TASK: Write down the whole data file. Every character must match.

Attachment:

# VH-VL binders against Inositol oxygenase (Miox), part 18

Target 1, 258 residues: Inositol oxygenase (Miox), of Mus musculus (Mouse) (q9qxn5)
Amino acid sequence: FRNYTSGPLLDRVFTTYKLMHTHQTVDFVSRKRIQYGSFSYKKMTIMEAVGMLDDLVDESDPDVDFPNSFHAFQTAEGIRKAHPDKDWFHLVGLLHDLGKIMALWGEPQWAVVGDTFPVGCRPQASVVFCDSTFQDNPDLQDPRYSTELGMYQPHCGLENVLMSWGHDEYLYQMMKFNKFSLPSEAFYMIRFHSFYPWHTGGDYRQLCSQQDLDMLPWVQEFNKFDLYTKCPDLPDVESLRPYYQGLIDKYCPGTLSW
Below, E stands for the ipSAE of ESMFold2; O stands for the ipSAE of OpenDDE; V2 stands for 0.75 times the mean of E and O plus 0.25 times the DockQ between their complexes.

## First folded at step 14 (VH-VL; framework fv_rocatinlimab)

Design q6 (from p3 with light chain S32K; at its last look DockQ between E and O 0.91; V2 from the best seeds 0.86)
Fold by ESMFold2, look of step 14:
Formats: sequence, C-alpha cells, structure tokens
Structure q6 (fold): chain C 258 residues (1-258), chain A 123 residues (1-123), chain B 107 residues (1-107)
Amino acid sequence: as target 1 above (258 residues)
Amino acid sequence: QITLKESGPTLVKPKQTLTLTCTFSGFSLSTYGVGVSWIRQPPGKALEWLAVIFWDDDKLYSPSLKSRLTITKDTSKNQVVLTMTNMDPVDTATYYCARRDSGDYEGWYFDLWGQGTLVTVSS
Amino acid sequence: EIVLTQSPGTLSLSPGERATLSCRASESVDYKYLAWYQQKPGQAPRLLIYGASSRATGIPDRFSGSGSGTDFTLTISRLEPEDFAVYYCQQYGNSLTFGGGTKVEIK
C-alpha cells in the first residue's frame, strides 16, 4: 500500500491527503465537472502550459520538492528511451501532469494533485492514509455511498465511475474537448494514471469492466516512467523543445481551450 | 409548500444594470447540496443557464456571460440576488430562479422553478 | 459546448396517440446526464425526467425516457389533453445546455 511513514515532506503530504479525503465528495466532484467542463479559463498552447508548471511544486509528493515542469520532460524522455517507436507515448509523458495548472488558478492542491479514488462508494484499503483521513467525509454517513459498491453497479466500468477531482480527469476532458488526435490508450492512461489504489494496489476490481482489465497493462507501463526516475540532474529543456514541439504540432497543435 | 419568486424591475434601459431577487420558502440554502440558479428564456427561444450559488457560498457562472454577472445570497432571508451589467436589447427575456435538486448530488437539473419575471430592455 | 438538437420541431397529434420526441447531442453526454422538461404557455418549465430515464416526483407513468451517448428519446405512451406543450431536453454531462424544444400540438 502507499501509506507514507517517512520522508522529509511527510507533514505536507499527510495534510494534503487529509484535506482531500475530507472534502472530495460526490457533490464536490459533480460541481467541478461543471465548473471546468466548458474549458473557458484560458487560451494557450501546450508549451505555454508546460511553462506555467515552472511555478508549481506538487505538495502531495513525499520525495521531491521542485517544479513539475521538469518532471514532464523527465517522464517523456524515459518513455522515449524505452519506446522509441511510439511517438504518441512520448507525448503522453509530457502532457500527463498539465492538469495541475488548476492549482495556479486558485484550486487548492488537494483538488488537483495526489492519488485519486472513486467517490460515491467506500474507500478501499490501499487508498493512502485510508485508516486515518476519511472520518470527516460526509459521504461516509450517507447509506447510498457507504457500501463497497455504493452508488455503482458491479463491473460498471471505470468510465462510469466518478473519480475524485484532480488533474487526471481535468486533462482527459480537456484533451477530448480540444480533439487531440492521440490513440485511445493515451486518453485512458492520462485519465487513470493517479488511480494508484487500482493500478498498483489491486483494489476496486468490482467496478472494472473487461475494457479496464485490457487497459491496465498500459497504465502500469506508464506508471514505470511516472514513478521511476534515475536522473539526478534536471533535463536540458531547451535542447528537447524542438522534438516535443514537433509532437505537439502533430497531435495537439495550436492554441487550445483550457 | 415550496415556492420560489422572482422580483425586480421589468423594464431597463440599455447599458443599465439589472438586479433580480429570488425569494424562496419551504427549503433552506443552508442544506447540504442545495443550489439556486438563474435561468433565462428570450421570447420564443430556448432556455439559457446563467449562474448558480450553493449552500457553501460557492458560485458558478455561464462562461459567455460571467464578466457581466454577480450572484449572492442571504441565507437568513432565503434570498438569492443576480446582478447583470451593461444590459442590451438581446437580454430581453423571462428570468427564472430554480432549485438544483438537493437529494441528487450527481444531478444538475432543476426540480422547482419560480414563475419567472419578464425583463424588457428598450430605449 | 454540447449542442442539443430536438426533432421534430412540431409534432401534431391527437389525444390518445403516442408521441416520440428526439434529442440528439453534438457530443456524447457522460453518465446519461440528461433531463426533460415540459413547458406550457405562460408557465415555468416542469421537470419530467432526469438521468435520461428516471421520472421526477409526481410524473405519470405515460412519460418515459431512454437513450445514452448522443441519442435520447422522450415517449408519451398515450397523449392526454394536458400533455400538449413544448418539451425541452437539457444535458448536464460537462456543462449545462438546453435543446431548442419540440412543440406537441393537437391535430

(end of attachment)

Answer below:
# VH-VL binders against Inositol oxygenase (Miox), part 18

Target 1, 258 residues: Inositol oxygenase (Miox), of Mus musculus (Mouse) (q9qxn5)
Amino acid sequence: FRNYTSGPLLDRVFTTYKLMHTHQTVDFVSRKRIQYGSFSYKKMTIMEAVGMLDDLVDESDPDVDFPNSFHAFQTAEGIRKAHPDKDWFHLVGLLHDLGKIMALWGEPQWAVVGDTFPVGCRPQASVVFCDSTFQDNPDLQDPRYSTELGMYQPHCGLENVLMSWGHDEYLYQMMKFNKFSLPSEAFYMIRFHSFYPWHTGGDYRQLCSQQDLDMLPWVQEFNKFDLYTKCPDLPDVESLRPYYQGLIDKYCPGTLSW
Below, E stands for the ipSAE of ESMFold2; O stands for the ipSAE of OpenDDE; V2 stands for 0.75 times the mean of E and O plus 0.25 times the DockQ between their complexes.

## First folded at step 14 (VH-VL; framework fv_rocatinlimab)

Design q6 (from p3 with light chain S32K; at its last look DockQ between E and O 0.91; V2 from the best seeds 0.86)
Fold by ESMFold2, look of step 14:
Formats: sequence, C-alpha cells, structure tokens
Structure q6 (fold): chain C 258 residues (1-258), chain A 123 residues (1-123), chain B 107 residues (1-107)
Amino acid sequence: as target 1 above (258 residues)
Amino acid sequence: QITLKESGPTLVKPKQTLTLTCTFSGFSLSTYGVGVSWIRQPPGKALEWLAVIFWDDDKLYSPSLKSRLTITKDTSKNQVVLTMTNMDPVDTATYYCARRDSGDYEGWYFDLWGQGTLVTVSS
Amino acid sequence: EIVLTQSPGTLSLSPGERATLSCRASESVDYKYLAWYQQKPGQAPRLLIYGASSRATGIPDRFSGSGSGTDFTLTISRLEPEDFAVYYCQQYGNSLTFGGGTKVEIK
C-alpha cells in the first residue's frame, strides 16, 4: 500500500491527503465537472502550459520538492528511451501532469494533485492514509455511498465511475474537448494514471469492466516512467523543445481551450 | 409548500444594470447540496443557464456571460440576488430562479422553478 | 459546448396517440446526464425526467425516457389533453445546455 511513514515532506503530504479525503465528495466532484467542463479559463498552447508548471511544486509528493515542469520532460524522455517507436507515448509523458495548472488558478492542491479514488462508494484499503483521513467525509454517513459498491453497479466500468477531482480527469476532458488526435490508450492512461489504489494496489476490481482489465497493462507501463526516475540532474529543456514541439504540432497543435 | 419568486424591475434601459431577487420558502440554502440558479428564456427561444450559488457560498457562472454577472445570497432571508451589467436589447427575456435538486448530488437539473419575471430592455 | 438538437420541431397529434420526441447531442453526454422538461404557455418549465430515464416526483407513468451517448428519446405512451406543450431536453454531462424544444400540438 502507499501509506507514507517517512520522508522529509511527510507533514505536507499527510495534510494534503487529509484535506482531500475530507472534502472530495460526490457533490464536490459533480460541481467541478461543471465548473471546468466548458474549458473557458484560458487560451494557450501546450508549451505555454508546460511553462506555467515552472511555478508549481506538487505538495502531495513525499520525495521531491521542485517544479513539475521538469518532471514532464523527465517522464517523456524515459518513455522515449524505452519506446522509441511510439511517438504518441512520448507525448503522453509530457502532457500527463498539465492538469495541475488548476492549482495556479486558485484550486487548492488537494483538488488537483495526489492519488485519486472513486467517490460515491467506500474507500478501499490501499487508498493512502485510508485508516486515518476519511472520518470527516460526509459521504461516509450517507447509506447510498457507504457500501463497497455504493452508488455503482458491479463491473460498471471505470468510465462510469466518478473519480475524485484532480488533474487526471481535468486533462482527459480537456484533451477530448480540444480533439487531440492521440490513440485511445493515451486518453485512458492520462485519465487513470493517479488511480494508484487500482493500478498498483489491486483494489476496486468490482467496478472494472473487461475494457479496464485490457487497459491496465498500459497504465502500469506508464506508471514505470511516472514513478521511476534515475536522473539526478534536471533535463536540458531547451535542447528537447524542438522534438516535443514537433509532437505537439502533430497531435495537439495550436492554441487550445483550457 | 415550496415556492420560489422572482422580483425586480421589468423594464431597463440599455447599458443599465439589472438586479433580480429570488425569494424562496419551504427549503433552506443552508442544506447540504442545495443550489439556486438563474435561468433565462428570450421570447420564443430556448432556455439559457446563467449562474448558480450553493449552500457553501460557492458560485458558478455561464462562461459567455460571467464578466457581466454577480450572484449572492442571504441565507437568513432565503434570498438569492443576480446582478447583470451593461444590459442590451438581446437580454430581453423571462428570468427564472430554480432549485438544483438537493437529494441528487450527481444531478444538475432543476426540480422547482419560480414563475419567472419578464425583463424588457428598450430605449 | 454540447449542442442539443430536438426533432421534430412540431409534432401534431391527437389525444390518445403516442408521441416520440428526439434529442440528439453534438457530443456524447457522460453518465446519461440528461433531463426533460415540459413547458406550457405562460408557465415555468416542469421537470419530467432526469438521468435520461428516471421520472421526477409526481410524473405519470405515460412519460418515459431512454437513450445514452448522443441519442435520447422522450415517449408519451398515450397523449392526454394536458400533455400538449413544448418539451425541452437539457444535458448536464460537462456543462449545462438546453435543446431548442419540440412543440406537441393537437391535430